I am that healthcare provider. I wrote a comment for an excellent story on health insurance by DarkSyde on today’s front page, but I thought the comment deserved wider circulation. I am reproducing it here and adding a few links. I have also added further comment and analysis, as my comment could be construed as too limited.
Healthcare is one of the most important issues of the primary season, and certainly will be in the general election, too. It is one of the main issues separating out Hillary Clinton from Bernie Sanders, and it deserves a lot more discussion than its getting here and in the mainstream press.
What I wrote:
As an actual health provider who is on insurance panels, I can tell you that much of the crap that used to go on still goes on under Obamacare. While access to insurance is greater, and the preexisting clause is gone, much is still problematic. Number one is that my clients often wait until their health (and I’m a mental health provider) has gotten really bad, because they have high deductibles under the plans they can afford of up to $3000. And this is after their insurance premiums. Now some of them have cheap premiums because they are subsidized. They are subsidized because they don’t have much money.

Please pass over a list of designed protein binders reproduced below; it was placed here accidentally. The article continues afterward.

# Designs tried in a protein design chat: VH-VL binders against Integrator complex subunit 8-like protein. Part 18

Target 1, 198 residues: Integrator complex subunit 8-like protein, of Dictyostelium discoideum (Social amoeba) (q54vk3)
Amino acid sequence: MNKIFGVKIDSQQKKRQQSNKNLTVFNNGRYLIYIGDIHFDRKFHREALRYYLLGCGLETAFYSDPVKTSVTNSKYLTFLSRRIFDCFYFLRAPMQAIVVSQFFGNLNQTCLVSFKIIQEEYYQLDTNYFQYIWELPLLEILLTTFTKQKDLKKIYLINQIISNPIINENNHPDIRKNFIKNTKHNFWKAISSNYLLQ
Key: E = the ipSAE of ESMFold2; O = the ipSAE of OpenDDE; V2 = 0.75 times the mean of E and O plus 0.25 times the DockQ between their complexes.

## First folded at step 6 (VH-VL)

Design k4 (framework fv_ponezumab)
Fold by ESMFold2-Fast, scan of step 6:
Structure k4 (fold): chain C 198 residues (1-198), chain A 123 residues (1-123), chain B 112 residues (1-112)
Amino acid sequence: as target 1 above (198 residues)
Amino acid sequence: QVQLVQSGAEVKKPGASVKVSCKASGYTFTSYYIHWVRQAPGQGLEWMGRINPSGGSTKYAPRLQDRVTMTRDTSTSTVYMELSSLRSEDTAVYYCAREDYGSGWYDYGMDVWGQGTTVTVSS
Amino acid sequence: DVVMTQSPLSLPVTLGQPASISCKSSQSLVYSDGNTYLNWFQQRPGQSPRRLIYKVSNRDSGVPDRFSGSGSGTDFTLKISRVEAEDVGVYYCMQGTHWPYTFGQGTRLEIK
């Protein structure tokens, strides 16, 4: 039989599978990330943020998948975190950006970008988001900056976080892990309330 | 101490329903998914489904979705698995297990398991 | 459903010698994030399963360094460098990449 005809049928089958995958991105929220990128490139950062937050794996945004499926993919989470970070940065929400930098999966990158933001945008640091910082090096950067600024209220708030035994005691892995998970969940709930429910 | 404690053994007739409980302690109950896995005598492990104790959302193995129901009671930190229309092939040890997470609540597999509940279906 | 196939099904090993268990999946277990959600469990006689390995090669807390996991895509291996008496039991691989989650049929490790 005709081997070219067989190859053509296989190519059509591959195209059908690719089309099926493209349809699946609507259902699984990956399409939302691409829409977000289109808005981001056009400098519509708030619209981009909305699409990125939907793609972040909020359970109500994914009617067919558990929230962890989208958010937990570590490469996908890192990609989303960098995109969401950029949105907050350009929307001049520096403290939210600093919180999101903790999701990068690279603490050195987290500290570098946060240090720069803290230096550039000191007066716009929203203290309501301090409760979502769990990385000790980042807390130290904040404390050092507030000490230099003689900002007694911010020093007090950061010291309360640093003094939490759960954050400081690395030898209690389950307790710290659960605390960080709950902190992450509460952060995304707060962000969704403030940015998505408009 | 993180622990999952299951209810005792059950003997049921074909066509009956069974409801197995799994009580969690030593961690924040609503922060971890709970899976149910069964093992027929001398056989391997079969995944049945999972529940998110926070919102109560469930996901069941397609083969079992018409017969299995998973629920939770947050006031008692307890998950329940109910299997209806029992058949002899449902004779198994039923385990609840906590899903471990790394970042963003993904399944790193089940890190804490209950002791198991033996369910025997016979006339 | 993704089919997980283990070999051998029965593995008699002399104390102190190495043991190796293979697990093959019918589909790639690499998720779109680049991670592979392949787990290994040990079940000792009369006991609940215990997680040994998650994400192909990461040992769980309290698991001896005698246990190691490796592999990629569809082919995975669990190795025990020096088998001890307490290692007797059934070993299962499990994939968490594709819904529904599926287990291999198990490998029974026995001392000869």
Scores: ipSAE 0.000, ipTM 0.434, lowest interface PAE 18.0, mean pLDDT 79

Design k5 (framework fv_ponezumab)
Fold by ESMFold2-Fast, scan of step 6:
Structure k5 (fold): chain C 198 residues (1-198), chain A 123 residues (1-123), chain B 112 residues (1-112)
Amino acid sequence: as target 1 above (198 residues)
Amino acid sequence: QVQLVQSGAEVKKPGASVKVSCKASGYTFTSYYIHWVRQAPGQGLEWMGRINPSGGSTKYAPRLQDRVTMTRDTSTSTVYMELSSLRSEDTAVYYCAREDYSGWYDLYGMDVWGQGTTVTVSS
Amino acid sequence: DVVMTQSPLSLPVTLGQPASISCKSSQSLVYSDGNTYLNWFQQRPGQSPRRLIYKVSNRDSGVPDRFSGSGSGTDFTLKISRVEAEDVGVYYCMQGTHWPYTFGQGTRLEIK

But Catch-22! They don’t have much money and get subsidized insurance, but the fact they don’t have much money means they don’t use the insurance unless things get really bad. Then they must pay out the money they can’t afford to begin with! The deductibles themselves are not subsidized. So what you have is a kind of bait and switch. The truth is health care is still not really affordable for many. What you do have with Obamacare is a kind of catastrophic insurance that puts a ceiling on health care costs. That is no small thing (for those who can afford Obamacare), but as a health policy, it’s pretty horrible.
I can tell you that some people are still losing their lives, marriages, and careers because of, for instance, depression (or PTSD, or psychosis, etc.) gone untreated, because of health care costs still way too high and discouraging people to get the care they need. Sadly, this is not some opinion I have. I have seen this first hand.